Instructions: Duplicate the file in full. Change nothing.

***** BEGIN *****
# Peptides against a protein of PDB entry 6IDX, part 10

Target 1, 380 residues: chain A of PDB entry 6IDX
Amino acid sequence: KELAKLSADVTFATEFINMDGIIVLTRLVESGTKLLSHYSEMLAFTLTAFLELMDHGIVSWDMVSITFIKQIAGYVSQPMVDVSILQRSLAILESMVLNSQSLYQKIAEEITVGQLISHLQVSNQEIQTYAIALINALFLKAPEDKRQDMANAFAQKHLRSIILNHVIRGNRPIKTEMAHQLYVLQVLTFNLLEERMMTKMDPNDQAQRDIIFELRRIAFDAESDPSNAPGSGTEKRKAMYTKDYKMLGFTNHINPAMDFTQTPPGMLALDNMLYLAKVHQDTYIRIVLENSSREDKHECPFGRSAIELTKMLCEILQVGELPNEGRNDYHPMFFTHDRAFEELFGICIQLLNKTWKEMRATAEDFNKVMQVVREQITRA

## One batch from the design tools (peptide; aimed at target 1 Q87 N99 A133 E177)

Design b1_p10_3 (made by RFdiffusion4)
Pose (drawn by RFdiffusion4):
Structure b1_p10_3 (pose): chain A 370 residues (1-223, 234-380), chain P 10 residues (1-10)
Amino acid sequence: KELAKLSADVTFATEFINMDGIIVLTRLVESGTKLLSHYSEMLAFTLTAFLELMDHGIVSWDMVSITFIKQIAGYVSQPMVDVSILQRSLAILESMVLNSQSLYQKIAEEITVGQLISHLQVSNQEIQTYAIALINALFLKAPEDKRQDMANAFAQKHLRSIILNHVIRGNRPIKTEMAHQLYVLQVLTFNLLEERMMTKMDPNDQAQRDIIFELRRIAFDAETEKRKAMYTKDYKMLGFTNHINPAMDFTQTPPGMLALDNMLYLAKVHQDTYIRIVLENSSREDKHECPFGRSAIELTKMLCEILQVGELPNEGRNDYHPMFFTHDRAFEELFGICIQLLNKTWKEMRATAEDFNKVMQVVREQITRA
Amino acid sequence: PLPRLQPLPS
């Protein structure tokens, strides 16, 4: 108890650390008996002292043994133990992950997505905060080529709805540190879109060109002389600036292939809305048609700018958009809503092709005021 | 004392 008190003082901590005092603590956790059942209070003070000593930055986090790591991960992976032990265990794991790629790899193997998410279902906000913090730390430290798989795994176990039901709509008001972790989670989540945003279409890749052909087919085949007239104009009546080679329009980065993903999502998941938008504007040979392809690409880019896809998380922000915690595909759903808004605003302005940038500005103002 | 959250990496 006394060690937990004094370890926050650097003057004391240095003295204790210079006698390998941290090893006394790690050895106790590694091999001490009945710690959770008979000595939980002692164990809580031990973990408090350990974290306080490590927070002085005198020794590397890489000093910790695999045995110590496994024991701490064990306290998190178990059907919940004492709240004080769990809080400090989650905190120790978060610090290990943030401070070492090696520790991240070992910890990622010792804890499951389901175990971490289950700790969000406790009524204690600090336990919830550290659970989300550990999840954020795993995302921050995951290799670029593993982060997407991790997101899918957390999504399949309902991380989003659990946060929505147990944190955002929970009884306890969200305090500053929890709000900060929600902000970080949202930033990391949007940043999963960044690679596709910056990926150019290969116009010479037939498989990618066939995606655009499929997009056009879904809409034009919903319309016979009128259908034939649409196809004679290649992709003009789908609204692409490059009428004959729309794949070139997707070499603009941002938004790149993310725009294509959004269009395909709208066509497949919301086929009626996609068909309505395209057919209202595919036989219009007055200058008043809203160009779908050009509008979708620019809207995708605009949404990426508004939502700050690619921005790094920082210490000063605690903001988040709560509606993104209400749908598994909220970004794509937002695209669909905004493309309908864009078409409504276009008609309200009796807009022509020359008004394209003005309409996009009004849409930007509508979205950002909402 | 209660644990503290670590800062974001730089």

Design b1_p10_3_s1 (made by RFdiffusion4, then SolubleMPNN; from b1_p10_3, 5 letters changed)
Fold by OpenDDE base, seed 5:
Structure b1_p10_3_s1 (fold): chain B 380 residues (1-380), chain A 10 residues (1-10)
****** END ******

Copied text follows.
# Peptides against a protein of PDB entry 6IDX, part 10

Target 1, 380 residues: chain A of PDB entry 6IDX
Amino acid sequence: KELAKLSADVTFATEFINMDGIIVLTRLVESGTKLLSHYSEMLAFTLTAFLELMDHGIVSWDMVSITFIKQIAGYVSQPMVDVSILQRSLAILESMVLNSQSLYQKIAEEITVGQLISHLQVSNQEIQTYAIALINALFLKAPEDKRQDMANAFAQKHLRSIILNHVIRGNRPIKTEMAHQLYVLQVLTFNLLEERMMTKMDPNDQAQRDIIFELRRIAFDAESDPSNAPGSGTEKRKAMYTKDYKMLGFTNHINPAMDFTQTPPGMLALDNMLYLAKVHQDTYIRIVLENSSREDKHECPFGRSAIELTKMLCEILQVGELPNEGRNDYHPMFFTHDRAFEELFGICIQLLNKTWKEMRATAEDFNKVMQVVREQITRA

## One batch from the design tools (peptide; aimed at target 1 Q87 N99 A133 E177)

Design b1_p10_3 (made by RFdiffusion4)
Pose (drawn by RFdiffusion4):
Structure b1_p10_3 (pose): chain A 370 residues (1-223, 234-380), chain P 10 residues (1-10)
Amino acid sequence: KELAKLSADVTFATEFINMDGIIVLTRLVESGTKLLSHYSEMLAFTLTAFLELMDHGIVSWDMVSITFIKQIAGYVSQPMVDVSILQRSLAILESMVLNSQSLYQKIAEEITVGQLISHLQVSNQEIQTYAIALINALFLKAPEDKRQDMANAFAQKHLRSIILNHVIRGNRPIKTEMAHQLYVLQVLTFNLLEERMMTKMDPNDQAQRDIIFELRRIAFDAETEKRKAMYTKDYKMLGFTNHINPAMDFTQTPPGMLALDNMLYLAKVHQDTYIRIVLENSSREDKHECPFGRSAIELTKMLCEILQVGELPNEGRNDYHPMFFTHDRAFEELFGICIQLLNKTWKEMRATAEDFNKVMQVVREQITRA
Amino acid sequence: PLPRLQPLPS
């Protein structure tokens, strides 16, 4: 108890650390008996002292043994133990992950997505905060080529709805540190879109060109002389600036292939809305048609700018958009809503092709005021 | 004392 008190003082901590005092603590956790059942209070003070000593930055986090790591991960992976032990265990794991790629790899193997998410279902906000913090730390430290798989795994176990039901709509008001972790989670989540945003279409890749052909087919085949007239104009009546080679329009980065993903999502998941938008504007040979392809690409880019896809998380922000915690595909759903808004605003302005940038500005103002 | 959250990496 006394060690937990004094370890926050650097003057004391240095003295204790210079006698390998941290090893006394790690050895106790590694091999001490009945710690959770008979000595939980002692164990809580031990973990408090350990974290306080490590927070002085005198020794590397890489000093910790695999045995110590496994024991701490064990306290998190178990059907919940004492709240004080769990809080400090989650905190120790978060610090290990943030401070070492090696520790991240070992910890990622010792804890499951389901175990971490289950700790969000406790009524204690600090336990919830550290659970989300550990999840954020795993995302921050995951290799670029593993982060997407991790997101899918957390999504399949309902991380989003659990946060929505147990944190955002929970009884306890969200305090500053929890709000900060929600902000970080949202930033990391949007940043999963960044690679596709910056990926150019290969116009010479037939498989990618066939995606655009499929997009056009879904809409034009919903319309016979009128259908034939649409196809004679290649992709003009789908609204692409490059009428004959729309794949070139997707070499603009941002938004790149993310725009294509959004269009395909709208066509497949919301086929009626996609068909309505395209057919209202595919036989219009007055200058008043809203160009779908050009509008979708620019809207995708605009949404990426508004939502700050690619921005790094920082210490000063605690903001988040709560509606993104209400749908598994909220970004794509937002695209669909905004493309309908864009078409409504276009008609309200009796807009022509020359008004394209003005309409996009009004849409930007509508979205950002909402 | 209660644990503290670590800062974001730089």

Design b1_p10_3_s1 (made by RFdiffusion4, then SolubleMPNN; from b1_p10_3, 5 letters changed)
Fold by OpenDDE base, seed 5:
Structure b1_p10_3_s1 (fold): chain B 380 residues (1-380), chain A 10 residues (1-10)